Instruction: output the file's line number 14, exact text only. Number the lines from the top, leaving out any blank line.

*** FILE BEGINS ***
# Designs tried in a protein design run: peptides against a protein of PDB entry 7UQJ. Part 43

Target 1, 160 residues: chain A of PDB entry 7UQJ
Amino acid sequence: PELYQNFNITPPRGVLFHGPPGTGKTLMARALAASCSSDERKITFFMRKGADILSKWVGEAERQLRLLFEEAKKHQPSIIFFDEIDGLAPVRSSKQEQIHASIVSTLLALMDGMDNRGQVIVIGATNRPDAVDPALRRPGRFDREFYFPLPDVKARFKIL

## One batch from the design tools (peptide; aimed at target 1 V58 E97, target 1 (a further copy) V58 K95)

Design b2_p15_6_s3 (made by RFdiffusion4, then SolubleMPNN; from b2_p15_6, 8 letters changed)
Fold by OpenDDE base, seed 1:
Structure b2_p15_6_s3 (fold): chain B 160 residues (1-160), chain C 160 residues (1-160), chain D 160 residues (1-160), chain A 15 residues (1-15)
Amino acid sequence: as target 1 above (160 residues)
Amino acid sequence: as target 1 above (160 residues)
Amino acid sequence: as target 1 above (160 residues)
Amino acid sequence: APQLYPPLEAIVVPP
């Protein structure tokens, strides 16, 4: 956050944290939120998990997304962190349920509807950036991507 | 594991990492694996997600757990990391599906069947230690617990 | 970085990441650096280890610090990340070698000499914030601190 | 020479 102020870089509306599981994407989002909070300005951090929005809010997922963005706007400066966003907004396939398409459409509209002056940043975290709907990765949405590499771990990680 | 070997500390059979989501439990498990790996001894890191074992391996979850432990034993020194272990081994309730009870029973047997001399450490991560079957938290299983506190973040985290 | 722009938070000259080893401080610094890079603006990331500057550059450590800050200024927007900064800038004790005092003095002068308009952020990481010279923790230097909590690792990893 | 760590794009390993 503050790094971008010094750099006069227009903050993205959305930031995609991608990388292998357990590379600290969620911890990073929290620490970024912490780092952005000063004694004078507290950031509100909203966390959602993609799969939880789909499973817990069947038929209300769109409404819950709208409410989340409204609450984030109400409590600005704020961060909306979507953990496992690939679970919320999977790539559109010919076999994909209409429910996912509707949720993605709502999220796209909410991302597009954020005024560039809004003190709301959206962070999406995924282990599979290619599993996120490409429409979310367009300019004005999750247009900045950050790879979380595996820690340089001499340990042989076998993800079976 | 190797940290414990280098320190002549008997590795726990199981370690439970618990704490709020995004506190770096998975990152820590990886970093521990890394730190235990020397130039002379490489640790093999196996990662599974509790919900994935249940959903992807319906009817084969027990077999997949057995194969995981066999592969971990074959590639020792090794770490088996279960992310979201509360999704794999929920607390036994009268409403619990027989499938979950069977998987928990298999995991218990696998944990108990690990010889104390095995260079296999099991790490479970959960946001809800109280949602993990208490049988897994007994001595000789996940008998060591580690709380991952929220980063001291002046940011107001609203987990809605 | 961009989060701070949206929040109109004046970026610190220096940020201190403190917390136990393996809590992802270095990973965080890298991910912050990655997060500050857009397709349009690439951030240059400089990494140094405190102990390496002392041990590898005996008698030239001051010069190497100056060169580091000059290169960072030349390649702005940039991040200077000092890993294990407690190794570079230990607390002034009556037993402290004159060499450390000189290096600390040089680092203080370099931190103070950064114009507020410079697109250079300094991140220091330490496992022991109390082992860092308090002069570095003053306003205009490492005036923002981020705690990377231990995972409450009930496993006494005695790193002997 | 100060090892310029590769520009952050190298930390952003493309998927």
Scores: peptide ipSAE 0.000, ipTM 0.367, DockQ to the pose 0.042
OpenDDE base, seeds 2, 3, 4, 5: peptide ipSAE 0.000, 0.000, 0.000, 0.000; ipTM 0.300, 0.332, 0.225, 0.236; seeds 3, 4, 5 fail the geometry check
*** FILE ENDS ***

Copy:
OpenDDE base, seeds 2, 3, 4, 5: peptide ipSAE 0.000, 0.000, 0.000, 0.000; ipTM 0.300, 0.332, 0.225, 0.236; seeds 3, 4, 5 fail the geometry check